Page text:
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VACCINATION

EXPLAINED: Can you choose which Covid-19 vaccine to take in Austria?

With three vaccines already being administered and more on the way, is it possible to choose which jab you want in Austria?

A man waits to be vaccinated at a vaccine centre in Vienna, Austria. Photo: Joe Klamar/AFP
A man waits to be vaccinated at a vaccine centre in Vienna, Austria. Photo: Joe Klamar/AFP

Despite a worldwide scarcity of supply, some countries allow residents to choose which vaccine they want to take. 

In Austria however, the official position is that choosing which vaccine you take is not currently possible – but this may change in the future, when vaccine stocks increase. 

Austria currently administers three vaccines: Biontech/Pfizer, Moderna and AstraZeneca. Johnson and Johnson has been approved, however deliveries of the vaccine have been suspended by the manufacturer. 

What does the Johnson and Johnson suspension mean for Austria’s vaccination rollout?

The Austrian Health Ministry addresses the matter directly, saying that due mainly to availability “a free choice may not be possible, similar to what we know from seasonal flu vaccines”. 

The guidance does however point out that some vaccines are less likely to be administered by GPs due to the need to store them at incredibly cold temperatures.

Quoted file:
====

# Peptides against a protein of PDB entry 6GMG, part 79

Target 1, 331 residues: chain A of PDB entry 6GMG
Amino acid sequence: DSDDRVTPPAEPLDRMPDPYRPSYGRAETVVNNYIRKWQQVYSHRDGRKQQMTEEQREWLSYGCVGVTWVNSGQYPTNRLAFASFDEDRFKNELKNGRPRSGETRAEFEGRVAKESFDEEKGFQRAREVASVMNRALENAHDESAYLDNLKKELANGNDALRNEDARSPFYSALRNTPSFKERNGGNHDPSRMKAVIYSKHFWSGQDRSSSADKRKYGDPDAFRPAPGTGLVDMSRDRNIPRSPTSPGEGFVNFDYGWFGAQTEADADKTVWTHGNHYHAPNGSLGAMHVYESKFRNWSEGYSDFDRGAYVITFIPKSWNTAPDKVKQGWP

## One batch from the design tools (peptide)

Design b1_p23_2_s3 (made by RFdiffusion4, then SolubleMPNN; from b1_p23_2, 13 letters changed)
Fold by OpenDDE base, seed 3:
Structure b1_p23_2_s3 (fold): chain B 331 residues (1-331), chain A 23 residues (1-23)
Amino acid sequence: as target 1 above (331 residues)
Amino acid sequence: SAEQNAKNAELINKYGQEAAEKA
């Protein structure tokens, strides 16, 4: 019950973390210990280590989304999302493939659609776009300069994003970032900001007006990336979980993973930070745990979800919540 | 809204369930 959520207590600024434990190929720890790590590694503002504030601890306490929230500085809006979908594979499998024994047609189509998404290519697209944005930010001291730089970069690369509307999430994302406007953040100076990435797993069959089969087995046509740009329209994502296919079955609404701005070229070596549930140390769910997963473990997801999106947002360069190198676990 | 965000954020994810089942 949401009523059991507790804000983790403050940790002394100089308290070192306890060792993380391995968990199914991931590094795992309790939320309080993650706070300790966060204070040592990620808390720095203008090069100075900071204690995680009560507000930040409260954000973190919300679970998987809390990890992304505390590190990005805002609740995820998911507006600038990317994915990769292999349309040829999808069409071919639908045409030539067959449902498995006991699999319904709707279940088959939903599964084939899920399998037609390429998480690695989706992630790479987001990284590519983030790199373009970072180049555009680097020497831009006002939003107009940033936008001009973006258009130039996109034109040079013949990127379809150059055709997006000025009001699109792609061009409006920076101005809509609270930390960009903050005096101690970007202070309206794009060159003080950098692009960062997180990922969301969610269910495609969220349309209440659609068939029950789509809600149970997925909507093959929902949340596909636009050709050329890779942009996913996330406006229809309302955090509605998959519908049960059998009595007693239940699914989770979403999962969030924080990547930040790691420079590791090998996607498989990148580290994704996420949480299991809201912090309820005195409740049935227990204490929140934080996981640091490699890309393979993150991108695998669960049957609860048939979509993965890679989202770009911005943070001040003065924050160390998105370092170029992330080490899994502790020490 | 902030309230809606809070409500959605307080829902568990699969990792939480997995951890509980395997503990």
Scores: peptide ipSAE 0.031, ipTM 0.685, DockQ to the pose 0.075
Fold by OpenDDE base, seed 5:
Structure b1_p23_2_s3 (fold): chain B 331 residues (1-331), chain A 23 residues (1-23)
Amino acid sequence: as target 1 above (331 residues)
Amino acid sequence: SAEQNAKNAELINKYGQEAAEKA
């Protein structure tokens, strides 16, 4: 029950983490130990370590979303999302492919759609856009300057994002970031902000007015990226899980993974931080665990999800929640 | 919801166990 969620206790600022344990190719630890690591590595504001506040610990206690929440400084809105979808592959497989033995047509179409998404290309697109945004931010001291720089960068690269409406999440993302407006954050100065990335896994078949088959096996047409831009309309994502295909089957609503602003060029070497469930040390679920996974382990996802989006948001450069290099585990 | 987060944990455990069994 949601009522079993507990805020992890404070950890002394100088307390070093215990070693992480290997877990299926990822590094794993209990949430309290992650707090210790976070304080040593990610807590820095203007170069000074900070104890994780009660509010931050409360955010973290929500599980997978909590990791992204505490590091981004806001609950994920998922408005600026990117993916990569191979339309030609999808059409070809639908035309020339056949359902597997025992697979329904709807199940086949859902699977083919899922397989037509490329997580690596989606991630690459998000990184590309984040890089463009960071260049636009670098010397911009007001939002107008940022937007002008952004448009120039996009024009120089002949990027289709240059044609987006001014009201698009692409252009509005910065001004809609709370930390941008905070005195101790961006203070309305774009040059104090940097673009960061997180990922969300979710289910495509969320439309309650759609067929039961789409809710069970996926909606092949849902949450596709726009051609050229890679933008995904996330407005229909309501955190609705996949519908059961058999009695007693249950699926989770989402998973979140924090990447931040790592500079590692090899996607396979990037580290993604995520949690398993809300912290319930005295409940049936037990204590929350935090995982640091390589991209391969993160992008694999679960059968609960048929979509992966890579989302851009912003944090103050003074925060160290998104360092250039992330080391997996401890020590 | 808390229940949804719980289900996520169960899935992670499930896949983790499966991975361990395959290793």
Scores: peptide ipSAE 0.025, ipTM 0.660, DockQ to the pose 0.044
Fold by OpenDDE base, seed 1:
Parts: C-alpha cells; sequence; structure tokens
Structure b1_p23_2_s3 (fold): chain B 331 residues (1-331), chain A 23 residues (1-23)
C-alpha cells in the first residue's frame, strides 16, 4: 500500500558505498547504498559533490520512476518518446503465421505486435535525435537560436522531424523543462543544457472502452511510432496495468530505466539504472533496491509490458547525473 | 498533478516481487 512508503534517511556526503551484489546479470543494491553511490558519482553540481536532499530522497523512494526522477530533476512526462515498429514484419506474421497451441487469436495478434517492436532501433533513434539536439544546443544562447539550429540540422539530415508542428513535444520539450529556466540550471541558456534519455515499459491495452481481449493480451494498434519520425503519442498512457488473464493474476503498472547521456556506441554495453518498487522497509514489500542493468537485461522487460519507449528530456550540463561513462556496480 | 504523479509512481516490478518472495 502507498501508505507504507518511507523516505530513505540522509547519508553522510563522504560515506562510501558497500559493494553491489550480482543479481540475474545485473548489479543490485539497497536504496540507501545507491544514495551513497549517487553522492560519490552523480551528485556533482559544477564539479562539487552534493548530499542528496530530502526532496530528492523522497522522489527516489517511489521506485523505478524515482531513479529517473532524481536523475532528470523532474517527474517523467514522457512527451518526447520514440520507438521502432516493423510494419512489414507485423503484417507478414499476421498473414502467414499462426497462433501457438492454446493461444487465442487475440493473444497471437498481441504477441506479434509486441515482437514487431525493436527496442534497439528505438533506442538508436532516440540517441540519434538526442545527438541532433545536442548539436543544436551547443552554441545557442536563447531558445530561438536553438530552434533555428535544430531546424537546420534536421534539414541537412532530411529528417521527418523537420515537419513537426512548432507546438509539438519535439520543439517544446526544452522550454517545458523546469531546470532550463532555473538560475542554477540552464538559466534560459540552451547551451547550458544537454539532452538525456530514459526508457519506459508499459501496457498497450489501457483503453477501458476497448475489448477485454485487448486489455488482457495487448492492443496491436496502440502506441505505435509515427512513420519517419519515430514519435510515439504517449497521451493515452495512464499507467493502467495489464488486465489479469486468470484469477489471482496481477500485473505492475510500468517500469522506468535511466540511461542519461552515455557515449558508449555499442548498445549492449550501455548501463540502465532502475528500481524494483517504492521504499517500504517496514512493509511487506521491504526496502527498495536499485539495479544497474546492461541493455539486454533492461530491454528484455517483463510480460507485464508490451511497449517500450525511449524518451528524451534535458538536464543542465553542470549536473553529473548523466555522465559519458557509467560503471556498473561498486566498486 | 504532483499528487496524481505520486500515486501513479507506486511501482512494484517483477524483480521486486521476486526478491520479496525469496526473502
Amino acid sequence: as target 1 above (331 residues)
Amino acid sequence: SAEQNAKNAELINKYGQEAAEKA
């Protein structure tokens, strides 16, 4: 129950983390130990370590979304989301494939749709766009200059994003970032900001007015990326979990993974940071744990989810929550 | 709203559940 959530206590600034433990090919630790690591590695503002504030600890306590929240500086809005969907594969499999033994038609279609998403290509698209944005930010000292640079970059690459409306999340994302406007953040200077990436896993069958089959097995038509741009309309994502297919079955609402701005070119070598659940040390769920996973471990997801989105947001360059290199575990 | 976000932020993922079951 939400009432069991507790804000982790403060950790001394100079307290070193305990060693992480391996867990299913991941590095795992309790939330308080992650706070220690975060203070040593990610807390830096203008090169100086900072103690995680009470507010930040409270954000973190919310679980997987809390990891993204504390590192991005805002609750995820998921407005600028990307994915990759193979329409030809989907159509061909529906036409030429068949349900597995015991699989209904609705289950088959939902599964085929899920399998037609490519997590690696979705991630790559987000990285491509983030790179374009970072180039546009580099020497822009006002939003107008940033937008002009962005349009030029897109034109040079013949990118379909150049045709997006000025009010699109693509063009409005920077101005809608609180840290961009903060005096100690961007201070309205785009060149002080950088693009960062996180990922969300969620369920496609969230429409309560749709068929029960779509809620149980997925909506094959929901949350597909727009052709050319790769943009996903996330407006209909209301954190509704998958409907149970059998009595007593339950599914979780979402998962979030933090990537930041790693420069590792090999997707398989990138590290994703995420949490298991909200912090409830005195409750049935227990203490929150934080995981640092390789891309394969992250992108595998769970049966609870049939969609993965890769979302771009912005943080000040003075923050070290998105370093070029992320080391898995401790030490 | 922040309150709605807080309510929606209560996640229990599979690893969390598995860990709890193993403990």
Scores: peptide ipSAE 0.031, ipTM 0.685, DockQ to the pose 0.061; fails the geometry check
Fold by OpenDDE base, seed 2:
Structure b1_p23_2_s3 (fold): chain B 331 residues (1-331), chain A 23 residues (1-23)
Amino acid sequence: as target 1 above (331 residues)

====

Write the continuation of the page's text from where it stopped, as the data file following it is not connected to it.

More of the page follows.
While Moderna and Pfizer/Biontech need to be stored in special freezers, AstraZeneca and Johnson and Johnson do not. 

In March, a member of the Health Ministry told Austria’s Die Presse newspaper that allowing people to select vaccines will not be possible for “several months” due to a lack of supply. 

Officials do however believe that a choice of vaccine will be available at some point, unlike in some countries such as neighbouring Switzerland where authorities have ruled out allowing patients to choose at any point – even when supplies increase. 

In Austria, you are told of which vaccine you will get after you make your appointment. This can alternate on a day-to-day basis. 

While reports emerged of some people cancelling appointments when being offered a vaccine they didn’t want, some states have put in place rules which block or suspend people from rebooking a new appointment when they have cancelled one for “tactical reasons”. 

What about doctors and health workers? 

In February, it appeared that doctors and health workers had been given an option to choose the vaccine, according to a post on the website of the Austrian Medical Association (Österreichische Ärztekammer). 

However, Medical Association president Thomas Szekeres told Austria’s Kurier newspaper that this was an error and that no member of the medical profession would be permitted to choose which vaccine to take. 

Szekeres clarified that the post referred to the policy in place at that time which recommended AstraZeneca for under 65s only, indicating that people from different age groups may be given different vaccines. 

“There was no choice, a different approach is only provided according to age. That means, depending on age, you can either get the AstraZeneca vaccine up to 65 or the vaccine from Pfizer over the age of 65,” he said.